Keyword
in
Collection
Date
to
Houston Voice, No. 920, June 12, 1998
File 032
Citation
MLA
APA
Chicago/Turabian
Houston Voice, No. 920, June 12, 1998 - File 032. 1998-06-12. University of Houston Libraries. University of Houston Digital Library. Web. July 6, 2020. https://digital.lib.uh.edu/collection/montrose/item/3055/show/3037.

Disclaimer: This is a general citation for reference purposes. Please consult the most recent edition of your style manual for the proper formatting of the type of source you are citing. If the date given in the citation does not match the date on the digital item, use the more accurate date below the digital item.

(1998-06-12). Houston Voice, No. 920, June 12, 1998 - File 032. Montrose Voice. University of Houston Libraries. Retrieved from https://digital.lib.uh.edu/collection/montrose/item/3055/show/3037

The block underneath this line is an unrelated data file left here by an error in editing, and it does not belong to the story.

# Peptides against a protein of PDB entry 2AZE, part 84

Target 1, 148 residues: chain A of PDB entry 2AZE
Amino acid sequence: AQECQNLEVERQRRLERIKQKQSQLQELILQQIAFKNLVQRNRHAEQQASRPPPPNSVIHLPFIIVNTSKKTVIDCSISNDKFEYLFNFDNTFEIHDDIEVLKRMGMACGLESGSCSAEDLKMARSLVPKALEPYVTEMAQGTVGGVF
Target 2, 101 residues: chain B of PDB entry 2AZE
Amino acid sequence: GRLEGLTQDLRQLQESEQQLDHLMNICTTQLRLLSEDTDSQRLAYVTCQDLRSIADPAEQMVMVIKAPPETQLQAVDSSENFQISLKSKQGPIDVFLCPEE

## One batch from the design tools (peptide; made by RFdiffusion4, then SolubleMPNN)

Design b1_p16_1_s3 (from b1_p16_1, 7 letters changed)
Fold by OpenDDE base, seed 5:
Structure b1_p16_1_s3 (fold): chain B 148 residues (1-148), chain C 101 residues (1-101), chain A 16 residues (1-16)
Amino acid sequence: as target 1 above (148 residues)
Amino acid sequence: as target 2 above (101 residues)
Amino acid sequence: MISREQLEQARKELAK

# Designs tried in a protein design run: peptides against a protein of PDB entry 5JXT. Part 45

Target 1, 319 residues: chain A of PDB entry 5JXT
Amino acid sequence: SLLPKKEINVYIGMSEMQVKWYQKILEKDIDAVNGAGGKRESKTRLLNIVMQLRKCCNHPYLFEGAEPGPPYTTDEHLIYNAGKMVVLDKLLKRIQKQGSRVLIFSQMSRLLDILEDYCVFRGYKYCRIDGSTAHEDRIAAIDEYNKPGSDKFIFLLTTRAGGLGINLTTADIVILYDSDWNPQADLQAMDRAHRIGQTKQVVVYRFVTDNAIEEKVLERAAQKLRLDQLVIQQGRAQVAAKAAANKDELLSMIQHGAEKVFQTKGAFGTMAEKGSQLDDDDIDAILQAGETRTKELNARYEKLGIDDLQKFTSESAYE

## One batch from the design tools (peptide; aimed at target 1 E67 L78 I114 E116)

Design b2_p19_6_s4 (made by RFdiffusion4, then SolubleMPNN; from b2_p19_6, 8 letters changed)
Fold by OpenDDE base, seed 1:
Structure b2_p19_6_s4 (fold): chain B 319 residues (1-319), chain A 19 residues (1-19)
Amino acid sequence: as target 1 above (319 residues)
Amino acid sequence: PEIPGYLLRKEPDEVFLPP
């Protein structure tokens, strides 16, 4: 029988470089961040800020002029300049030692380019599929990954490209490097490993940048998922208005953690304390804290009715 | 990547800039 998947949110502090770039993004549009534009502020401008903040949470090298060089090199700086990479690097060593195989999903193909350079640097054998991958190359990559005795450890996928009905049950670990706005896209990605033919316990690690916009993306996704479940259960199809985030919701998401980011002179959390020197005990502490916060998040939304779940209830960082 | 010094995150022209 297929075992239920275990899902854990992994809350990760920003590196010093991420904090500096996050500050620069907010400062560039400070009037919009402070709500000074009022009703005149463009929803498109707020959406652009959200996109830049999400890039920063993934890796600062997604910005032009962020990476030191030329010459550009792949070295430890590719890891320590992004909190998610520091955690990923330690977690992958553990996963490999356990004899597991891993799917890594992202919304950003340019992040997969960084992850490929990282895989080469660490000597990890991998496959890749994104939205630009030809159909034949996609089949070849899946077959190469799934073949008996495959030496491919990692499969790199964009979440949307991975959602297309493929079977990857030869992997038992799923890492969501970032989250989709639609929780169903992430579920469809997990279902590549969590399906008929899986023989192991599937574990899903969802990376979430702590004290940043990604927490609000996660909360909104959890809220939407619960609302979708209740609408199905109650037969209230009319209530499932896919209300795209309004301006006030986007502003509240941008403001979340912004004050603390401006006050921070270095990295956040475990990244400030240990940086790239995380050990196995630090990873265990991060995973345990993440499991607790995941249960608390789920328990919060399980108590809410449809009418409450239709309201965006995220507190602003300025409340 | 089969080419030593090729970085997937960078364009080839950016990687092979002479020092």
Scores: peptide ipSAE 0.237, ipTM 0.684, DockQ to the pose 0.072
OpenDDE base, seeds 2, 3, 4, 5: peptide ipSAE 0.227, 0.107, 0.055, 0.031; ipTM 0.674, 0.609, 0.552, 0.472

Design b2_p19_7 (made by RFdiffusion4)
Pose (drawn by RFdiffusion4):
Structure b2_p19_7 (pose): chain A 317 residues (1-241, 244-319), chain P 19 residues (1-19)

Disclaimer: This is a general citation for reference purposes. Please consult the most recent edition of your style manual for the proper formatting of the type of source you are citing. If the date given in the citation does not match the date on the digital item, use the more accurate date below the digital item.

Houston Voice, No. 920, June 12, 1998 - File 032, 1998-06-12, Montrose Voice, University of Houston Libraries, accessed July 6, 2020, https://digital.lib.uh.edu/collection/montrose/item/3055/show/3037.

Disclaimer: This is a general citation for reference purposes. Please consult the most recent edition of your style manual for the proper formatting of the type of source you are citing. If the date given in the citation does not match the date on the digital item, use the more accurate date below the digital item.

URL
Embed Image
Compound Item Description
Title Houston Voice, No. 920, June 12, 1998
Contributor
  • Hennie, Matthew A.
Publisher Window Media
Date June 12, 1998
Language English
Subject
  • LGBTQ community
  • LGBTQ people
  • Gay liberation movement
Place
  • Houston, Texas
Genre
  • newspapers
Type
  • Text
Identifier OCLC: 31485329
Collection
  • University of Houston Libraries Special Collections
  • LGBT Research Collection
  • Montrose Voice
Rights In Copyright
Note This item was digitized from materials loaned by the Gulf Coast Archive and Museum (GCAM).
Item Description
Title File 032